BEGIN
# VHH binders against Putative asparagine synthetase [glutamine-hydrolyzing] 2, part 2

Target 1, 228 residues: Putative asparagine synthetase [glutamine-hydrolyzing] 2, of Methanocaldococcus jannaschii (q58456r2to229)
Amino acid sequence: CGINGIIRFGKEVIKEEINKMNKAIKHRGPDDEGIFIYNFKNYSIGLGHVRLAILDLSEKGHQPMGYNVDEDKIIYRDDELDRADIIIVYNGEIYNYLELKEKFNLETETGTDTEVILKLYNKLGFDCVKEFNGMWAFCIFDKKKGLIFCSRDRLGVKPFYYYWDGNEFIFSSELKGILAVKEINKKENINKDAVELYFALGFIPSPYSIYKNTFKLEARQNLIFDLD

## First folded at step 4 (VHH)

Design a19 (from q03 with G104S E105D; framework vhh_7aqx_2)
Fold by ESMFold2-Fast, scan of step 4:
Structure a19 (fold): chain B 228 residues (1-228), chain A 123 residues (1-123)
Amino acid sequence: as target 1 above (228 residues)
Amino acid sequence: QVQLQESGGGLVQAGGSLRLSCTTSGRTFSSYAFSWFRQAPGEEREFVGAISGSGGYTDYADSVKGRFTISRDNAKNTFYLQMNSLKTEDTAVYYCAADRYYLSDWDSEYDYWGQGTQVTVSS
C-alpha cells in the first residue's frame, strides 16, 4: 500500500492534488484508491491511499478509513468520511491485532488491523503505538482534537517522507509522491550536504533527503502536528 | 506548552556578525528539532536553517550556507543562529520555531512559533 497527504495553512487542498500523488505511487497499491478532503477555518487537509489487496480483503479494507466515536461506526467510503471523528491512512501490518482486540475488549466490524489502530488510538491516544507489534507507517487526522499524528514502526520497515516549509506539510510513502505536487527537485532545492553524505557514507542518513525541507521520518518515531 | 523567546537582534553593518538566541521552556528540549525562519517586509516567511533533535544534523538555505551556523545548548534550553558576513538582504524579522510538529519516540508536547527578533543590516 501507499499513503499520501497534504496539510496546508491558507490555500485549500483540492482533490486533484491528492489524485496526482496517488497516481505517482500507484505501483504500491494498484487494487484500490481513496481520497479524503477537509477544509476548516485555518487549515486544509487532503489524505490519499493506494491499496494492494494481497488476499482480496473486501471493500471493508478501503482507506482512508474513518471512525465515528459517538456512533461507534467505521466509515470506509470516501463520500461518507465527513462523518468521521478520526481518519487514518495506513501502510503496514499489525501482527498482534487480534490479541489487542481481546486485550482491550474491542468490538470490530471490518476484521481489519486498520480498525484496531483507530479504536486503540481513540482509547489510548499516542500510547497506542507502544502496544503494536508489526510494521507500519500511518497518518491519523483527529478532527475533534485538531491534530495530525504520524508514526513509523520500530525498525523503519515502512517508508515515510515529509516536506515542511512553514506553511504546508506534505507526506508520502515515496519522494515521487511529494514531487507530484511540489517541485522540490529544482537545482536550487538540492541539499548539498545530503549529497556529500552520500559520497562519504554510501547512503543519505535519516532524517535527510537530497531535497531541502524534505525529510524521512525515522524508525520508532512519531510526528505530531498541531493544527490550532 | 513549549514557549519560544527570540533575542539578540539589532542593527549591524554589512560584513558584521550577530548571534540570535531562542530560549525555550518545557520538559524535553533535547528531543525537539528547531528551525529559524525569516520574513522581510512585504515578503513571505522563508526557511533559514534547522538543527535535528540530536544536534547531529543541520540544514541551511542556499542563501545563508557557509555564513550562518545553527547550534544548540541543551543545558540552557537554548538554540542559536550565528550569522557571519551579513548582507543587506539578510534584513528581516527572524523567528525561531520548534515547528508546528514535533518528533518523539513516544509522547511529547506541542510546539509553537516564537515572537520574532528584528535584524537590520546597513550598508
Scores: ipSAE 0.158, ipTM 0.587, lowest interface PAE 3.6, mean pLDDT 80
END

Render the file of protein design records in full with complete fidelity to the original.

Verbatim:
# VHH binders against Putative asparagine synthetase [glutamine-hydrolyzing] 2, part 2

Target 1, 228 residues: Putative asparagine synthetase [glutamine-hydrolyzing] 2, of Methanocaldococcus jannaschii (q58456r2to229)
Amino acid sequence: CGINGIIRFGKEVIKEEINKMNKAIKHRGPDDEGIFIYNFKNYSIGLGHVRLAILDLSEKGHQPMGYNVDEDKIIYRDDELDRADIIIVYNGEIYNYLELKEKFNLETETGTDTEVILKLYNKLGFDCVKEFNGMWAFCIFDKKKGLIFCSRDRLGVKPFYYYWDGNEFIFSSELKGILAVKEINKKENINKDAVELYFALGFIPSPYSIYKNTFKLEARQNLIFDLD

## First folded at step 4 (VHH)

Design a19 (from q03 with G104S E105D; framework vhh_7aqx_2)
Fold by ESMFold2-Fast, scan of step 4:
Structure a19 (fold): chain B 228 residues (1-228), chain A 123 residues (1-123)
Amino acid sequence: as target 1 above (228 residues)
Amino acid sequence: QVQLQESGGGLVQAGGSLRLSCTTSGRTFSSYAFSWFRQAPGEEREFVGAISGSGGYTDYADSVKGRFTISRDNAKNTFYLQMNSLKTEDTAVYYCAADRYYLSDWDSEYDYWGQGTQVTVSS
C-alpha cells in the first residue's frame, strides 16, 4: 500500500492534488484508491491511499478509513468520511491485532488491523503505538482534537517522507509522491550536504533527503502536528 | 506548552556578525528539532536553517550556507543562529520555531512559533 497527504495553512487542498500523488505511487497499491478532503477555518487537509489487496480483503479494507466515536461506526467510503471523528491512512501490518482486540475488549466490524489502530488510538491516544507489534507507517487526522499524528514502526520497515516549509506539510510513502505536487527537485532545492553524505557514507542518513525541507521520518518515531 | 523567546537582534553593518538566541521552556528540549525562519517586509516567511533533535544534523538555505551556523545548548534550553558576513538582504524579522510538529519516540508536547527578533543590516 501507499499513503499520501497534504496539510496546508491558507490555500485549500483540492482533490486533484491528492489524485496526482496517488497516481505517482500507484505501483504500491494498484487494487484500490481513496481520497479524503477537509477544509476548516485555518487549515486544509487532503489524505490519499493506494491499496494492494494481497488476499482480496473486501471493500471493508478501503482507506482512508474513518471512525465515528459517538456512533461507534467505521466509515470506509470516501463520500461518507465527513462523518468521521478520526481518519487514518495506513501502510503496514499489525501482527498482534487480534490479541489487542481481546486485550482491550474491542468490538470490530471490518476484521481489519486498520480498525484496531483507530479504536486503540481513540482509547489510548499516542500510547497506542507502544502496544503494536508489526510494521507500519500511518497518518491519523483527529478532527475533534485538531491534530495530525504520524508514526513509523520500530525498525523503519515502512517508508515515510515529509516536506515542511512553514506553511504546508506534505507526506508520502515515496519522494515521487511529494514531487507530484511540489517541485522540490529544482537545482536550487538540492541539499548539498545530503549529497556529500552520500559520497562519504554510501547512503543519505535519516532524517535527510537530497531535497531541502524534505525529510524521512525515522524508525520508532512519531510526528505530531498541531493544527490550532 | 513549549514557549519560544527570540533575542539578540539589532542593527549591524554589512560584513558584521550577530548571534540570535531562542530560549525555550518545557520538559524535553533535547528531543525537539528547531528551525529559524525569516520574513522581510512585504515578503513571505522563508526557511533559514534547522538543527535535528540530536544536534547531529543541520540544514541551511542556499542563501545563508557557509555564513550562518545553527547550534544548540541543551543545558540552557537554548538554540542559536550565528550569522557571519551579513548582507543587506539578510534584513528581516527572524523567528525561531520548534515547528508546528514535533518528533518523539513516544509522547511529547506541542510546539509553537516564537515572537520574532528584528535584524537590520546597513550598508
Scores: ipSAE 0.158, ipTM 0.587, lowest interface PAE 3.6, mean pLDDT 80